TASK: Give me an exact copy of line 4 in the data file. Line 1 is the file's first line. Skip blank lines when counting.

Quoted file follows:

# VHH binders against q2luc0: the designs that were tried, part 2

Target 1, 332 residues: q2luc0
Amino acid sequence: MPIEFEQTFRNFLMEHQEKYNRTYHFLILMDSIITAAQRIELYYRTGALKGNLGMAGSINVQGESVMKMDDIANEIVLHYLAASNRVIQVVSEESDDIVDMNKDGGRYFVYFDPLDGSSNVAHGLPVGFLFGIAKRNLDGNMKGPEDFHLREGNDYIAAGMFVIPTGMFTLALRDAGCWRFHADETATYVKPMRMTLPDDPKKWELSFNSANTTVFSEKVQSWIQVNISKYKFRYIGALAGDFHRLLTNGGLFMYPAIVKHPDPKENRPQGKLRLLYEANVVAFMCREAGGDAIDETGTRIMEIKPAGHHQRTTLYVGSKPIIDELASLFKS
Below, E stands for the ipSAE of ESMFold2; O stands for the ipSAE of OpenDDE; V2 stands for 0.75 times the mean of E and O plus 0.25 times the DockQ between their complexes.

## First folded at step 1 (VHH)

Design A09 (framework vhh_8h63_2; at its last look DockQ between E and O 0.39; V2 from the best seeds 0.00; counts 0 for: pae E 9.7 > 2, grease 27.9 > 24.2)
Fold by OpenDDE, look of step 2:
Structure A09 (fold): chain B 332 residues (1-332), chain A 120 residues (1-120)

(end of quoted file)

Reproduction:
Below, E stands for the ipSAE of ESMFold2; O stands for the ipSAE of OpenDDE; V2 stands for 0.75 times the mean of E and O plus 0.25 times the DockQ between their complexes.